in plastic. Hasegawa's nice 1/48th rendition has been
available since the '70s, while Zoukei-Mura recently
released a 1/32 kit with stunning detail inside and out,
pantographed in 1/48. In 1/72, Tamiya had one from about
1965, not a bad kit, but decidedly unrefined in detail.
Hasegawa released the one reviewed here in the mid-'90s to
bring this fascinating aircraft to today's standards for the
Predictable Hasegawa fare here: nice, petite recessed panel lines on parts carried on two longish grey sprues, with a single piece canopy (clear and free from distortion) on a third. Disappointingly, the decals on my sample were totally destroyed by chemical/environmental factors in the intervening years since purchase (most likely Hasegawa's production process of the time, as the sheet of an even older bagged Ki-44 also stored in the Shinden's box was unaffected) and found flaking away from the sheet when I pulled the kit from storage to look it over.
and I'd intended this to be a fun, totally out-of-the-box
However, the dead-as-a-doornail decal sheet meant that I couldn't use the kit instrument panel decal, which led to a scratch built instrument panel, which led to more interior detailing, and pretty soon I was replacing the kit's nice injected canopy with a Falcon vac-formed one (from Set # 25), slid open to show all that work, with careful painting and weathering to set it off. So much for that quick build! Sometimes I'm just a rat in a maze...
passed, the nose wheel well was glued in, fuselage
halves joined, and lead buckshot fused into the extreme nose
to keep the finished model in a three-point attitude. The
rest was just simple assembly. Be careful attaching the
spinner backing (Part D14); it's easy to get it reversed. No
disaster if you do, but the finished prop/spinner assembly
will stick out a bit too much and feature an odd, fluted
look. The prop shaft was slightly squashed with a gentle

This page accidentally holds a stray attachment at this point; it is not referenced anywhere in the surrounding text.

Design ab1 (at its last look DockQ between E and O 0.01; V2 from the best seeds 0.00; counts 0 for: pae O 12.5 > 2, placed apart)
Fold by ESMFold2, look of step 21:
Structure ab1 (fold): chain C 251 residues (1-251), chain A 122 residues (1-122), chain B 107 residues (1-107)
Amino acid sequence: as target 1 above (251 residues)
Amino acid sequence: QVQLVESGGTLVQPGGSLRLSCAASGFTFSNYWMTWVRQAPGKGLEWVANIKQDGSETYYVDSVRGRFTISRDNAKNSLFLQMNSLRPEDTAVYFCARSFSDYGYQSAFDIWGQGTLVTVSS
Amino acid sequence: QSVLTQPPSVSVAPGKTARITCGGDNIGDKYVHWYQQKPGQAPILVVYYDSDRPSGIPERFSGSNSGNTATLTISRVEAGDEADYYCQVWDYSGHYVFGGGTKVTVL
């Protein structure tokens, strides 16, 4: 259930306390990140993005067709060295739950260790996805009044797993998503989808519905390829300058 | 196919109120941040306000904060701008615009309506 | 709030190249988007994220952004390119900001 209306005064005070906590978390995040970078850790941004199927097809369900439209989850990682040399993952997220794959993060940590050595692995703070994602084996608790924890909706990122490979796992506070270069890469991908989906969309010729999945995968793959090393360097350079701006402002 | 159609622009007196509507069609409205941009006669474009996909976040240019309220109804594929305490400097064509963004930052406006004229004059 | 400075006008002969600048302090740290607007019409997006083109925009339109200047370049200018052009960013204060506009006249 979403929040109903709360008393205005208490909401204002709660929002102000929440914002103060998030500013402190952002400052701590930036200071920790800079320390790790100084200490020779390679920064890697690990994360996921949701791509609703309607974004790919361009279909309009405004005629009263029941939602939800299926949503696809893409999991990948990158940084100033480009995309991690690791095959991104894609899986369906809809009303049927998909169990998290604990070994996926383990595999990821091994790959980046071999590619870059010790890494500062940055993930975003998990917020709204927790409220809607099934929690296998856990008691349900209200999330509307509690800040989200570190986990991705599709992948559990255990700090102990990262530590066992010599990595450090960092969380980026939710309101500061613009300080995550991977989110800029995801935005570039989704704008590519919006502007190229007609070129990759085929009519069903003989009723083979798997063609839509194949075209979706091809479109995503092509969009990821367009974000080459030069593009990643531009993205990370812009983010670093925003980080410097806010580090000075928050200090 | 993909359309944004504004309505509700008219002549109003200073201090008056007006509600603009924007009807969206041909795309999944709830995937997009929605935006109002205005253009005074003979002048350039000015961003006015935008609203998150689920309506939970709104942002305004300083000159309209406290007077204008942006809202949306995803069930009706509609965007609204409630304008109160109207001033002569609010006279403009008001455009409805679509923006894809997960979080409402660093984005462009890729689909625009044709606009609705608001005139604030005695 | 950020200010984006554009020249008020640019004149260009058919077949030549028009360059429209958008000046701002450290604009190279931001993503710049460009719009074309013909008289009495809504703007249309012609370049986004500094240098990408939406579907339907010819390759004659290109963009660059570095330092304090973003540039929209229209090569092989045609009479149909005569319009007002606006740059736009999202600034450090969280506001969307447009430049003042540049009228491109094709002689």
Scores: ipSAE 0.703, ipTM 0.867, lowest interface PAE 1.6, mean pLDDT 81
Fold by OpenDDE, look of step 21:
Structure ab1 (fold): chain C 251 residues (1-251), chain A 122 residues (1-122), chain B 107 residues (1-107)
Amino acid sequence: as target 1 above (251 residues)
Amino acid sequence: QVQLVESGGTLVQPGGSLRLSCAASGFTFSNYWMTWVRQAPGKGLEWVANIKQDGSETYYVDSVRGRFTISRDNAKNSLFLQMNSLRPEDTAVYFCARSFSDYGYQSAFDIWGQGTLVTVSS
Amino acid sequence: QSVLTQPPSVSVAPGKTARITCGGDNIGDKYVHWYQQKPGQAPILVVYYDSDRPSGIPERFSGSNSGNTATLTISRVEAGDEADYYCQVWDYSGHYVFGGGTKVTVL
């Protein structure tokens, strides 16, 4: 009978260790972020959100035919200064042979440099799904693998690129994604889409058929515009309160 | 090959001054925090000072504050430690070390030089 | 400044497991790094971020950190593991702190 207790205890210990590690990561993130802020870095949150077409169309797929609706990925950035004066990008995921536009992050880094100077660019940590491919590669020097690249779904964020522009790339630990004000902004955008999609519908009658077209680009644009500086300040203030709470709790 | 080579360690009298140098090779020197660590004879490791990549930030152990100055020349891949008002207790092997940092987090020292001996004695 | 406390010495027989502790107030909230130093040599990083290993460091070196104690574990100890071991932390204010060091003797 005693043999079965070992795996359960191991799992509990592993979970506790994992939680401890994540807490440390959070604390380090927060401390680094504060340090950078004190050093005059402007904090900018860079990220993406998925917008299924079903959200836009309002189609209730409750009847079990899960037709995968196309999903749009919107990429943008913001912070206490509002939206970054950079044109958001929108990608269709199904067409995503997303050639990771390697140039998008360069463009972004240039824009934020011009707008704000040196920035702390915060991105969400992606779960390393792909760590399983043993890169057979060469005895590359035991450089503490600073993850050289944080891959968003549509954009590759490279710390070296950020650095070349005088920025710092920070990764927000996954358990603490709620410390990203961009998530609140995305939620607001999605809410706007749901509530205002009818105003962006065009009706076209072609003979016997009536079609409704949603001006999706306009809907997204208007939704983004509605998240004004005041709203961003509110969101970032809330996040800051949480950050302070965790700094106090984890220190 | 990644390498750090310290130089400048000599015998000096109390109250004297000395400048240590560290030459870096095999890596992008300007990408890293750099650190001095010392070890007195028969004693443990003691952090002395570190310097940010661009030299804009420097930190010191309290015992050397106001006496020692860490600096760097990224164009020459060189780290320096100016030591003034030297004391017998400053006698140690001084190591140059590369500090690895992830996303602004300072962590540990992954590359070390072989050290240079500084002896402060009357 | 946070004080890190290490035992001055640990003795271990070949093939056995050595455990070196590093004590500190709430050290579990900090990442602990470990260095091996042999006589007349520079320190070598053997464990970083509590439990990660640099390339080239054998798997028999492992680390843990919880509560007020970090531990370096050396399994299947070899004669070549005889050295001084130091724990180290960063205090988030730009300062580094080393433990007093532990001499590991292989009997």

squeeze from a pair of small pliers to achieve a press-fit.
Fit is good but not excellent, and a
lick of filler and sanding/rescribing is needed here and
there. The biggest concern is the fit of the wing assembly
to the fuselage: the wing is about .5mm too deep for the
receptacle in the fuselage, and I opted for the discrepancy
to occur on the underside of the model to make correction
(more filling/sanding/rescribing) much
easier. It's really such a small step that most modellers
will wisely choose to simply ignore it.
Wanting to depict an unarmed prototype airframe, I also shaped and cemented four simple blanking plates for the cannon ports, sanding them lightly when cured for a refined, contoured look. The supplied VHF antennas were omitted as period photos show them absent. Landing gear parts were cleaned up for separate painting.
|COLORS & MARKINGS|
Lacking decals, I made lemonade out of lemons to use
this as an opportunity for my very first ever all masked and
airbrushed scheme! Following the usual IJN Grey on bottom
IJN Green up top, circles were cut from Tamiya tape using my
marvelous new DSPIAE Stepless Circle Cutter, and then the
warning stripes with more bits of same.
Masking markings only took about an hour. A quick pass with
flat white was followed with insignia red and the no-decals
problem was behind me.
That landing gear is really wobbly and will fold up beneath the finished product if you're not careful. Especially the mains. Contemplating flooding their bases with J&B Weld, I ended up simply inverting the model with the gear tacked in place at the correct angle and applying multiple liberal brushings of MEK, thoroughly melting the joining plastic, and letting it cure overnight. It's all good now.
The DOA decals and wing fit problem aside, this was an enjoyable project and I like the look of it standing tall among my other WWII single-engine types. Get one of the newer releases if you want a useable set of markings.